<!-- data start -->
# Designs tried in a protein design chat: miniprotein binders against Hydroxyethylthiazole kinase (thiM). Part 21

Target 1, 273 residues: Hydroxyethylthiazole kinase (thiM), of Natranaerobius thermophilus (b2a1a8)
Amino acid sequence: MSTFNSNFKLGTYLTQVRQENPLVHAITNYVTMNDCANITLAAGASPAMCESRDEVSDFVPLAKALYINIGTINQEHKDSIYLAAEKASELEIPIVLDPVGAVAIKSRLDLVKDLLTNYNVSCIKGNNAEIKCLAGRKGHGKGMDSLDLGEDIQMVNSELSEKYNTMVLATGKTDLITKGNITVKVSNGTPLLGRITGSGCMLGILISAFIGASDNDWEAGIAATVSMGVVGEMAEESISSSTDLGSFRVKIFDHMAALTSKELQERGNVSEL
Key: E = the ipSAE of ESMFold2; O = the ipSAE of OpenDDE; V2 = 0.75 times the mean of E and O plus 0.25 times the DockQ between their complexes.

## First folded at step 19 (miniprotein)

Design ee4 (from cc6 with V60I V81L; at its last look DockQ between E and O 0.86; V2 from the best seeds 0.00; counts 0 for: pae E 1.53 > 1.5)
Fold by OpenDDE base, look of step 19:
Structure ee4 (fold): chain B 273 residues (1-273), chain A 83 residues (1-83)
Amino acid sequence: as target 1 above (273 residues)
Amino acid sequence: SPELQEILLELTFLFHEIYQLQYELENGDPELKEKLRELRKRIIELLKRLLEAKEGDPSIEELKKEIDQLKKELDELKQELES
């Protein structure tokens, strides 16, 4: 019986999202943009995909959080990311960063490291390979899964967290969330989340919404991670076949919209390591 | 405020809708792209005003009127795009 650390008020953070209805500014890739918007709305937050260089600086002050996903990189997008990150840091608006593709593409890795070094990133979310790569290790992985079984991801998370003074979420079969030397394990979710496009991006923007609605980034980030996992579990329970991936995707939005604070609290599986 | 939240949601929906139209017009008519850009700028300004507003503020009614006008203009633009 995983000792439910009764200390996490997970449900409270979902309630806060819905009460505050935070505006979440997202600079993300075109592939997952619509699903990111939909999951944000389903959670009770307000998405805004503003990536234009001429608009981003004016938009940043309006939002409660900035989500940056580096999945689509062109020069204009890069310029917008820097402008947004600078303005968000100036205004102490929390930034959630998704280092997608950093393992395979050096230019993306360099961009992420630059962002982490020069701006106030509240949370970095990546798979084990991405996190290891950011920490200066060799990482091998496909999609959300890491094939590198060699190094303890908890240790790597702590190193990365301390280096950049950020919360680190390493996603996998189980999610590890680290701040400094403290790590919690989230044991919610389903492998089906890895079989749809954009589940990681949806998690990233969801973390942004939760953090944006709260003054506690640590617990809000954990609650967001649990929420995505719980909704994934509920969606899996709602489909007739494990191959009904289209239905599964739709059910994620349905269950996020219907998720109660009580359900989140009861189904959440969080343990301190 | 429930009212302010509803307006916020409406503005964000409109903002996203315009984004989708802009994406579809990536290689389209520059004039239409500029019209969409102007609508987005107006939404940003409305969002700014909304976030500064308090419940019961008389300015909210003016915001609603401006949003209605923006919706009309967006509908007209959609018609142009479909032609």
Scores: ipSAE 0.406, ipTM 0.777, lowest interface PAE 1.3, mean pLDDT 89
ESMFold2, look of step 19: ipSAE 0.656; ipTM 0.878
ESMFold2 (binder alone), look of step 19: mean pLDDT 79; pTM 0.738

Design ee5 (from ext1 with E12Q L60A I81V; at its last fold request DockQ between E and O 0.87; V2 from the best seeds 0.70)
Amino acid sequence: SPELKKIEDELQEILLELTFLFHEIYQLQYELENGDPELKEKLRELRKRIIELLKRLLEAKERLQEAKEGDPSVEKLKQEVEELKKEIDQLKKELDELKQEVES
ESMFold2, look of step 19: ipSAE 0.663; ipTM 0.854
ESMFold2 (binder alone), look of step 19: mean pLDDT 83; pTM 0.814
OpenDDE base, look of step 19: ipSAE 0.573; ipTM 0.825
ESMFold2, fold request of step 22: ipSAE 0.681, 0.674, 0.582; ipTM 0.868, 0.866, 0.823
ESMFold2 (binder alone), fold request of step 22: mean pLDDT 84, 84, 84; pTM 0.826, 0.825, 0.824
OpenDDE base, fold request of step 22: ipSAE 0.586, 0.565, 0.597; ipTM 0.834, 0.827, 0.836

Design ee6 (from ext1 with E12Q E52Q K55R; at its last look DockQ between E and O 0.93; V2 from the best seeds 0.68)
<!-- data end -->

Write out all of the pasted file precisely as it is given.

# Designs tried in a protein design chat: miniprotein binders against Hydroxyethylthiazole kinase (thiM). Part 21

Target 1, 273 residues: Hydroxyethylthiazole kinase (thiM), of Natranaerobius thermophilus (b2a1a8)
Amino acid sequence: MSTFNSNFKLGTYLTQVRQENPLVHAITNYVTMNDCANITLAAGASPAMCESRDEVSDFVPLAKALYINIGTINQEHKDSIYLAAEKASELEIPIVLDPVGAVAIKSRLDLVKDLLTNYNVSCIKGNNAEIKCLAGRKGHGKGMDSLDLGEDIQMVNSELSEKYNTMVLATGKTDLITKGNITVKVSNGTPLLGRITGSGCMLGILISAFIGASDNDWEAGIAATVSMGVVGEMAEESISSSTDLGSFRVKIFDHMAALTSKELQERGNVSEL
Key: E = the ipSAE of ESMFold2; O = the ipSAE of OpenDDE; V2 = 0.75 times the mean of E and O plus 0.25 times the DockQ between their complexes.

## First folded at step 19 (miniprotein)

Design ee4 (from cc6 with V60I V81L; at its last look DockQ between E and O 0.86; V2 from the best seeds 0.00; counts 0 for: pae E 1.53 > 1.5)
Fold by OpenDDE base, look of step 19:
Structure ee4 (fold): chain B 273 residues (1-273), chain A 83 residues (1-83)
Amino acid sequence: as target 1 above (273 residues)
Amino acid sequence: SPELQEILLELTFLFHEIYQLQYELENGDPELKEKLRELRKRIIELLKRLLEAKEGDPSIEELKKEIDQLKKELDELKQELES
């Protein structure tokens, strides 16, 4: 019986999202943009995909959080990311960063490291390979899964967290969330989340919404991670076949919209390591 | 405020809708792209005003009127795009 650390008020953070209805500014890739918007709305937050260089600086002050996903990189997008990150840091608006593709593409890795070094990133979310790569290790992985079984991801998370003074979420079969030397394990979710496009991006923007609605980034980030996992579990329970991936995707939005604070609290599986 | 939240949601929906139209017009008519850009700028300004507003503020009614006008203009633009 995983000792439910009764200390996490997970449900409270979902309630806060819905009460505050935070505006979440997202600079993300075109592939997952619509699903990111939909999951944000389903959670009770307000998405805004503003990536234009001429608009981003004016938009940043309006939002409660900035989500940056580096999945689509062109020069204009890069310029917008820097402008947004600078303005968000100036205004102490929390930034959630998704280092997608950093393992395979050096230019993306360099961009992420630059962002982490020069701006106030509240949370970095990546798979084990991405996190290891950011920490200066060799990482091998496909999609959300890491094939590198060699190094303890908890240790790597702590190193990365301390280096950049950020919360680190390493996603996998189980999610590890680290701040400094403290790590919690989230044991919610389903492998089906890895079989749809954009589940990681949806998690990233969801973390942004939760953090944006709260003054506690640590617990809000954990609650967001649990929420995505719980909704994934509920969606899996709602489909007739494990191959009904289209239905599964739709059910994620349905269950996020219907998720109660009580359900989140009861189904959440969080343990301190 | 429930009212302010509803307006916020409406503005964000409109903002996203315009984004989708802009994406579809990536290689389209520059004039239409500029019209969409102007609508987005107006939404940003409305969002700014909304976030500064308090419940019961008389300015909210003016915001609603401006949003209605923006919706009309967006509908007209959609018609142009479909032609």
Scores: ipSAE 0.406, ipTM 0.777, lowest interface PAE 1.3, mean pLDDT 89
ESMFold2, look of step 19: ipSAE 0.656; ipTM 0.878
ESMFold2 (binder alone), look of step 19: mean pLDDT 79; pTM 0.738

Design ee5 (from ext1 with E12Q L60A I81V; at its last fold request DockQ between E and O 0.87; V2 from the best seeds 0.70)
Amino acid sequence: SPELKKIEDELQEILLELTFLFHEIYQLQYELENGDPELKEKLRELRKRIIELLKRLLEAKERLQEAKEGDPSVEKLKQEVEELKKEIDQLKKELDELKQEVES
ESMFold2, look of step 19: ipSAE 0.663; ipTM 0.854
ESMFold2 (binder alone), look of step 19: mean pLDDT 83; pTM 0.814
OpenDDE base, look of step 19: ipSAE 0.573; ipTM 0.825
ESMFold2, fold request of step 22: ipSAE 0.681, 0.674, 0.582; ipTM 0.868, 0.866, 0.823
ESMFold2 (binder alone), fold request of step 22: mean pLDDT 84, 84, 84; pTM 0.826, 0.825, 0.824
OpenDDE base, fold request of step 22: ipSAE 0.586, 0.565, 0.597; ipTM 0.834, 0.827, 0.836

Design ee6 (from ext1 with E12Q E52Q K55R; at its last look DockQ between E and O 0.93; V2 from the best seeds 0.68)